A cluster of carbon nanotubes coated with a thin layer of
protein-recognizing polymer form a biosensor capable of using
electrochemical signals to detect minute amounts of proteins, which
could provide a crucial new diagnostic tool for the detection of a
range of illnesses, a team of Boston College researchers report in
the journal Nature Nanotechnology.
The nanotube biosensor proved capable of detecting human
ferritin, the primary iron-storing protein of cells, and E7
oncoprotein derived from human papillomavirus. Further tests using
calmodulin showed the sensor could discriminate between varieties
of the protein that take different shapes, according to the
multi-disciplinary team of biologists, chemists and physicists.
Molecular imprinting techniques have shown that polymer
structures can be used in the development of sensors capable of
recognizing certain organic compounds, but recognizing proteins has
presented a difficult set of challenges. The BC team used arrays of
wire-like nanotubes approximately one 300th the size of a human
hair coated with a non-conducting polymer coating capable of
recognizing proteins with subpicogram per liter sensitivity.
Central to the function of the sensor are imprints of the
protein molecules within the non-conducting polymer coating.
Because the imprints reduce the thickness of the coating, these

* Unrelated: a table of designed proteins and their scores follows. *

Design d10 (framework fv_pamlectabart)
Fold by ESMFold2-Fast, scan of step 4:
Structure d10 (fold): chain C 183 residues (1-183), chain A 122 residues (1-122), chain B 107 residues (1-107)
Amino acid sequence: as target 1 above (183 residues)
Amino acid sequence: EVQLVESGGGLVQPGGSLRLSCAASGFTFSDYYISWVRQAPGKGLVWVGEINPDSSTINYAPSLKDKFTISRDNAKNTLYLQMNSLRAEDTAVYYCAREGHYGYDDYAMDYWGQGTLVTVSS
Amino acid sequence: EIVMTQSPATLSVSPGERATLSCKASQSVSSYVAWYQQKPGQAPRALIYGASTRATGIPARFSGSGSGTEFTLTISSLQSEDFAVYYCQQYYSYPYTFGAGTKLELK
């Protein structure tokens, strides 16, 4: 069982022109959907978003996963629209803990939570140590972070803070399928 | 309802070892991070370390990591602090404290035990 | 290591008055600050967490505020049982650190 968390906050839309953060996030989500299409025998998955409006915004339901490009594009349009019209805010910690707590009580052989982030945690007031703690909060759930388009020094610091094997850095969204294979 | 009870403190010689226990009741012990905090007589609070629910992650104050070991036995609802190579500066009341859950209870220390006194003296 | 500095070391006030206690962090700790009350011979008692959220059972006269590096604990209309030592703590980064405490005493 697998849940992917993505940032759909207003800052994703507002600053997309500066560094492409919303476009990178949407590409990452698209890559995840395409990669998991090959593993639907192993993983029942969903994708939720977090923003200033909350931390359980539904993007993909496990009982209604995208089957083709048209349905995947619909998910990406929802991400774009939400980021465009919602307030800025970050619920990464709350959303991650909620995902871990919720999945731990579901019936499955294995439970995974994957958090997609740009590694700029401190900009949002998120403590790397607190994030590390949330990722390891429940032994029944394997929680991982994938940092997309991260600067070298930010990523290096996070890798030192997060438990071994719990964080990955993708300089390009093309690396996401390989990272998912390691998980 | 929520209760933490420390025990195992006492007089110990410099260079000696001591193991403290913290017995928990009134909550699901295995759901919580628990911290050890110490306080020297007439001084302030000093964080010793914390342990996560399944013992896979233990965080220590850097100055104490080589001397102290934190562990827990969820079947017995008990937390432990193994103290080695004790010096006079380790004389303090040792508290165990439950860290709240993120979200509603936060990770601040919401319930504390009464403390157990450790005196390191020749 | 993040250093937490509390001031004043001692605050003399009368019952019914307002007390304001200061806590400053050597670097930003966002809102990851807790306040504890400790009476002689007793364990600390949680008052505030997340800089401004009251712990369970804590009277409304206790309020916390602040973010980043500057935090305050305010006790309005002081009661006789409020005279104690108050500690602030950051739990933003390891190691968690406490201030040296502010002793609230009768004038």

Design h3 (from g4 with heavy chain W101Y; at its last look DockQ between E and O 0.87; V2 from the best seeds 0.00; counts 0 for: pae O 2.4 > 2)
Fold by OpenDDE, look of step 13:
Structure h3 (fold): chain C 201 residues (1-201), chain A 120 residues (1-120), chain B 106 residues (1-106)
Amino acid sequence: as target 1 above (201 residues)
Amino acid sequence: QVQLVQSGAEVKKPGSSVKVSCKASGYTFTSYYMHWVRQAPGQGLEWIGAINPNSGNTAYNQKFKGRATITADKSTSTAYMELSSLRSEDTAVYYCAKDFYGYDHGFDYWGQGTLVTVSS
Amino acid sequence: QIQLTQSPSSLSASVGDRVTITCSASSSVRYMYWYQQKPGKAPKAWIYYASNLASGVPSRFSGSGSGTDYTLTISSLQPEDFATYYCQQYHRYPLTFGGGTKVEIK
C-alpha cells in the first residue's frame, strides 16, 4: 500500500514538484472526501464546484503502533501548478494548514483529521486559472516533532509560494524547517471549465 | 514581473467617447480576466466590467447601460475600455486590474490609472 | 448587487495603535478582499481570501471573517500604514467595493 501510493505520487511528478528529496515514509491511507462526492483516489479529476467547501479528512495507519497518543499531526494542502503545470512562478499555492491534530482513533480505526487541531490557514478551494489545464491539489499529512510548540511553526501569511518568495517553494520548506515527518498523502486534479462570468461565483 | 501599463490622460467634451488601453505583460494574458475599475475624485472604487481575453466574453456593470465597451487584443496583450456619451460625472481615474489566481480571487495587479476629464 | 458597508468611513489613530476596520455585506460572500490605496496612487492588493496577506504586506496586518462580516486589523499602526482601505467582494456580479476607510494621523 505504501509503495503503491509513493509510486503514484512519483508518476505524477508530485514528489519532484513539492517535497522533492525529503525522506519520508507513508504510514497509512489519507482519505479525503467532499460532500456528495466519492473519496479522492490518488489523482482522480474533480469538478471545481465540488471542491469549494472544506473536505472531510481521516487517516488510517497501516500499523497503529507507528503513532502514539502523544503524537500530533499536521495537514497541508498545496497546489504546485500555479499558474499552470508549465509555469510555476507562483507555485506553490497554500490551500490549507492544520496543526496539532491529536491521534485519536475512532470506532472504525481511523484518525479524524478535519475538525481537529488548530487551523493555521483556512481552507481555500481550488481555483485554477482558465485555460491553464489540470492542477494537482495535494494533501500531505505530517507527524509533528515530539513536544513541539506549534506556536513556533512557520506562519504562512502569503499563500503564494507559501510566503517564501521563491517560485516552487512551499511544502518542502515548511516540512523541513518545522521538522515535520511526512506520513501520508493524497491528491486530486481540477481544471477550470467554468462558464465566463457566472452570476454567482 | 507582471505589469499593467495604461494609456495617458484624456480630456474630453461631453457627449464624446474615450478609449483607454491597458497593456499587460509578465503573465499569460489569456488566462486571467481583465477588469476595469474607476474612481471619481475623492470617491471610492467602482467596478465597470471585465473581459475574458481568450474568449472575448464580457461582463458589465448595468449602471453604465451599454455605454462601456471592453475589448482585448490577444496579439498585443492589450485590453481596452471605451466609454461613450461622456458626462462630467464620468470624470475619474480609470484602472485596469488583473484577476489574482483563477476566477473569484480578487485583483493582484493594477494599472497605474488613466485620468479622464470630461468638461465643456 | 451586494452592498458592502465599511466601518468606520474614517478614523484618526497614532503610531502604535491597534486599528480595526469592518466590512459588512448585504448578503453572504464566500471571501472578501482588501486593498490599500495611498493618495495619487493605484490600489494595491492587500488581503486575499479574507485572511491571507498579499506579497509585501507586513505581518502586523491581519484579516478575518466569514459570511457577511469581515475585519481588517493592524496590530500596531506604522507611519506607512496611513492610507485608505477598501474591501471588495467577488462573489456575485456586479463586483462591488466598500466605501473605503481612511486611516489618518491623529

regions of the polymer register a lower level of impedance than the
rest of the polymer insulator when contacted by the charges
inherent to the proteins and an ionized saline solution. When a
protein molecule drops into its mirror image, it fills the void in
the insulator, allowing the nanotubes to register a corresponding
change in impedance, signaling the presence of the protein,
according to co-author Dong Cai, an associate research professor of
Biology at BC.
The detection can be read in real time, instead of after days or
weeks of laboratory analysis, meaning the nanotube molecular
imprinting technique could pave the way for biosensors capable of
detecting human papillomavirus or other viruses weeks sooner than
available diagnostic techniques currently allow. As opposed to
searching for the HPV antibody or cell-mediated immine responses
after initial infection, the nanotube sensor can track the HPV
protein directly. In addition, no chemical marker is required by
the lebel-free electrochemical detection methods.
“In the case of some diseases, no one can be sure why someone is
ill,” said Cai. “All that may be known is that it might be a virus.
At that time, the patient may not have detectable serum antibodies.
So at a time when it is critical to obtain a diagnosis, there may
not be any traces of the virus. You’ve basically lost your chance.
Now we can detect surface proteins of the virus itself through
molecular imprinting and do the analysis.”